Back To Top Arrow
Vaddio Announces Integration with Echo360; Streamlining Video Sharing and Management to Support Student Engagement

Posted on 10/17/2019 7:00:00 PM by Vaddio Team



Vaddio today confirmed that all RoboSHOT PTZ cameras equipped with RTSP streaming work with Echo360 to record video directly into the popular higher education video platform, allowing faculty, students, and administrators to easily manage, share, and engage with academic video content.

“We are pleased to confirm that users of Vaddio’s popular IP network streaming cameras can now also take advantage of the terrific advantages of the Echo360 platform,” said Jay Kilby, Director of Product Management, Vaddio. “While many Vaddio cameras have had IP streaming built in for several years, this recent update from Echo360 ensures higher education users an easier and more streamlined experience.”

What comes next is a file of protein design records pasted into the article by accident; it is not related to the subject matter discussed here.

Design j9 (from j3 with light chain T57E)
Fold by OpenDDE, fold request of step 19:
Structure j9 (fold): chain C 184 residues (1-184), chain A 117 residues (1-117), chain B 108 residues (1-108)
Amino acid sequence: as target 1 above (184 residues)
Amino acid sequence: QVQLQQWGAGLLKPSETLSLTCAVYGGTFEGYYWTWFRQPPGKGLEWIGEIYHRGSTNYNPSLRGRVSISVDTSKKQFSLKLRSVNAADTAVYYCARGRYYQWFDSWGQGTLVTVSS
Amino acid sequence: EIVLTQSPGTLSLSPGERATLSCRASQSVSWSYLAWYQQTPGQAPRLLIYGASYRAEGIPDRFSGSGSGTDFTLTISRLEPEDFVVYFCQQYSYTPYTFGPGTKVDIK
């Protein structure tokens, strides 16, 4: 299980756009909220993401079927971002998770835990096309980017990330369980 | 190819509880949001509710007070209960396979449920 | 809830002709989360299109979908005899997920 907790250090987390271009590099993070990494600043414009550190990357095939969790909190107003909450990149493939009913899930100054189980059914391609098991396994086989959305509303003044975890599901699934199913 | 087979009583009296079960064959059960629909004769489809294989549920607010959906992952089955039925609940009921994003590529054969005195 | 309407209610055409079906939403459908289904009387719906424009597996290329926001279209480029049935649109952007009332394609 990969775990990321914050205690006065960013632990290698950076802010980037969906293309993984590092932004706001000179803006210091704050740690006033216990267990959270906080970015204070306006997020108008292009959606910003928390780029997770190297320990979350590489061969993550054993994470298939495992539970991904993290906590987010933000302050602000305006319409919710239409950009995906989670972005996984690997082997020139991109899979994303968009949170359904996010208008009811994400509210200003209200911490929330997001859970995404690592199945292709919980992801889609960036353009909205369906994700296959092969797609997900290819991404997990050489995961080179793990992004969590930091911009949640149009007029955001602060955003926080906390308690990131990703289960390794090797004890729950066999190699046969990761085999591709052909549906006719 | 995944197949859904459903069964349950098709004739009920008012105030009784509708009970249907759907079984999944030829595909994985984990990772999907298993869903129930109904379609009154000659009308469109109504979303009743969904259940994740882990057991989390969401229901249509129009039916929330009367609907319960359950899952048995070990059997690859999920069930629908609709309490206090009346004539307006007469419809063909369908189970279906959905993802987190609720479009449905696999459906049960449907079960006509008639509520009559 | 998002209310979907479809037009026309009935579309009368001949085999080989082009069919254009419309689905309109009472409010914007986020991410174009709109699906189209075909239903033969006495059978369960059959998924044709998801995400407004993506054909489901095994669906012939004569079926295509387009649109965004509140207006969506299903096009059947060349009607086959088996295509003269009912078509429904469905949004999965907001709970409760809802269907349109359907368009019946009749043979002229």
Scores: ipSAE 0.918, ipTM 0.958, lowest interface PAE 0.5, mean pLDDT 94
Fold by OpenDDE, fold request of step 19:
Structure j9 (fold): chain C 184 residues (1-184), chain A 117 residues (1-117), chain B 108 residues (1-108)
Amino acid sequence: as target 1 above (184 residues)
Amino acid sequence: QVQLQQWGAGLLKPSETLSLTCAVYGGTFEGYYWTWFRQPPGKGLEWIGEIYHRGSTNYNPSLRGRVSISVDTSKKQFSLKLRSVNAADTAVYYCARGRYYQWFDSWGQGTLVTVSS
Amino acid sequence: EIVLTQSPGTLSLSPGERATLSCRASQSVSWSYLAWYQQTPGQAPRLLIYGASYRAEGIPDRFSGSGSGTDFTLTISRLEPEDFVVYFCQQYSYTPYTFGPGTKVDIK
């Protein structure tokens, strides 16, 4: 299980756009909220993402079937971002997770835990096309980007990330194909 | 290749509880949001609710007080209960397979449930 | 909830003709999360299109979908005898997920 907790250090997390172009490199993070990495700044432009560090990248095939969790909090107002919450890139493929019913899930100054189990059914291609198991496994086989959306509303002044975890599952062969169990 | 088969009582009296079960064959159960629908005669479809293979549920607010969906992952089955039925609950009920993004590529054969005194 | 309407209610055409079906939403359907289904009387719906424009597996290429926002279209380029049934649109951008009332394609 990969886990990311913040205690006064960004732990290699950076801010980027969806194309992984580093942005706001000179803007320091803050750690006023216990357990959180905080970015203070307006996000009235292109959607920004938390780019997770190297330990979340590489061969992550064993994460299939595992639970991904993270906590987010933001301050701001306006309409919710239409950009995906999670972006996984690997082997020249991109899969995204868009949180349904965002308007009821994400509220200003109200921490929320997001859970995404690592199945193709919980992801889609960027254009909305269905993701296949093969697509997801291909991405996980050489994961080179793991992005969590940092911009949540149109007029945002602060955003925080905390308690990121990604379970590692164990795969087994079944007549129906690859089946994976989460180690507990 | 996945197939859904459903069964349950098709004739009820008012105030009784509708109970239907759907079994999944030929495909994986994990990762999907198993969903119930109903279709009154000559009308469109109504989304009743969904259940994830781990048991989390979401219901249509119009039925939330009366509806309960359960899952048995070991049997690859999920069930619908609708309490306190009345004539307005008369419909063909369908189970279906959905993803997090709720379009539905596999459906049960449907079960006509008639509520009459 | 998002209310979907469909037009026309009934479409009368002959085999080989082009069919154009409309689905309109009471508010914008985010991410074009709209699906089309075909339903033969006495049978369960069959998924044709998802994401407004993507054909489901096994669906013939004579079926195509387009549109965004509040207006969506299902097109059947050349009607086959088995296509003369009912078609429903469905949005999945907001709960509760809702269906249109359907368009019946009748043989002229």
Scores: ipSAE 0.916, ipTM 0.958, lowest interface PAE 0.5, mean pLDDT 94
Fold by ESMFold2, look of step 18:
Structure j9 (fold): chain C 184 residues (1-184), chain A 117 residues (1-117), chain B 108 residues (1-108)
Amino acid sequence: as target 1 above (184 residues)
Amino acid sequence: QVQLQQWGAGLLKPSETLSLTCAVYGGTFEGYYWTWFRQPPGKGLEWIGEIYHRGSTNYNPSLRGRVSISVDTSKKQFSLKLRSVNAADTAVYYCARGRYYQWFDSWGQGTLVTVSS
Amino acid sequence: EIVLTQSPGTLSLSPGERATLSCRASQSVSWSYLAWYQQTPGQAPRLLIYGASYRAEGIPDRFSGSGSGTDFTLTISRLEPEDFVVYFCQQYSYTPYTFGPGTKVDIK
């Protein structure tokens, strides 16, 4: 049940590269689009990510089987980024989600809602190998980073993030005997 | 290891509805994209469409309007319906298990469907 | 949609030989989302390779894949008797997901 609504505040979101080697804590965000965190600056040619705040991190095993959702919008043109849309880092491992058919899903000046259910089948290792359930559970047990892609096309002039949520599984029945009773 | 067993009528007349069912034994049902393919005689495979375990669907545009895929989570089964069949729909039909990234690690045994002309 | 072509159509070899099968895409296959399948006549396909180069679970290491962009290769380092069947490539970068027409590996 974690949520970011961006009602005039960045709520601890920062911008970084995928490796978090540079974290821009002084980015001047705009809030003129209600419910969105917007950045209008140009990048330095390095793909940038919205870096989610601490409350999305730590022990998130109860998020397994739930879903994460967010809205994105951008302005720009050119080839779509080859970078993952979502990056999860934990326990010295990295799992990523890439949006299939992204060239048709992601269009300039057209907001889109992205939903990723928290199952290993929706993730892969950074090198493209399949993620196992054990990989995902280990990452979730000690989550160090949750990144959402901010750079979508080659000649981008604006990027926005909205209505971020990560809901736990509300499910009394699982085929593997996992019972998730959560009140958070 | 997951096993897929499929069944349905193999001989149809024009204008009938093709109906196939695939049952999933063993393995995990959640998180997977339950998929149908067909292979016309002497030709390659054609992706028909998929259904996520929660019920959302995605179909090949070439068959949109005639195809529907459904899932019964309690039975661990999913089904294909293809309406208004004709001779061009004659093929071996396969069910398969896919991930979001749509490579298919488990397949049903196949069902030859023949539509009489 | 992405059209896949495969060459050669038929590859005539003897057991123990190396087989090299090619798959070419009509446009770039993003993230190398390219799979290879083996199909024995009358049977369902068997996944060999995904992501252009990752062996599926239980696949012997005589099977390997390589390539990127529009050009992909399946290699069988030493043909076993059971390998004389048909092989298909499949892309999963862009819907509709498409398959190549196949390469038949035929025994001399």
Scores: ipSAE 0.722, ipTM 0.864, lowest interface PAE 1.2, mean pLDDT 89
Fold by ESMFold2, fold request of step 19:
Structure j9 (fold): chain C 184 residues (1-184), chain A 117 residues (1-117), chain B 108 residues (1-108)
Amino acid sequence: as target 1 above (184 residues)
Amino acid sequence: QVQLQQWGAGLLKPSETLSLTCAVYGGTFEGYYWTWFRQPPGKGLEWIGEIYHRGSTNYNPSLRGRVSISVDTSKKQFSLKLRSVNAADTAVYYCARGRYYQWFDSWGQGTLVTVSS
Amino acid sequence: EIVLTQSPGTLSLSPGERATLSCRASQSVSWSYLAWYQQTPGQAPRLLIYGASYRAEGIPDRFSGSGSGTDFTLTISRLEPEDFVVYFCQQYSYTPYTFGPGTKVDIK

With Echo360 IP camera support, instructors can now use any Vaddio camera that supports RTSP streaming to record video in the Echo360 platform. Cameras connect to the Echo360 platform using the college or university network, eliminating the frustration of requiring HDMI cables -- which often limit the location and positioning of a camera.

Once video is recorded, faculty, administrators, and students can use the Echo360 content management system (CMS) to create, manage, and share video content for online and hybrid learning. Instructors can also use Echo360’s popular analytics platform to measure student engagement with the video by, for example, tracking how often and how long videos are being viewed term-to-term.

“With the dramatic growth of online learning and increasing use of multimodal teaching strategies, video has become an essential part of classrooms around the globe. Instructors, administrators, and students need new types of tools to more easily and effectively use video in their teaching and learning,” said Fred Singer, founder and CEO of Echo360. “Allowing institutions to ‘cut the cord’ is one more strategy we can deploy to help equip classrooms to be responsive of the needs of digital native students--and increasingly, faculty.”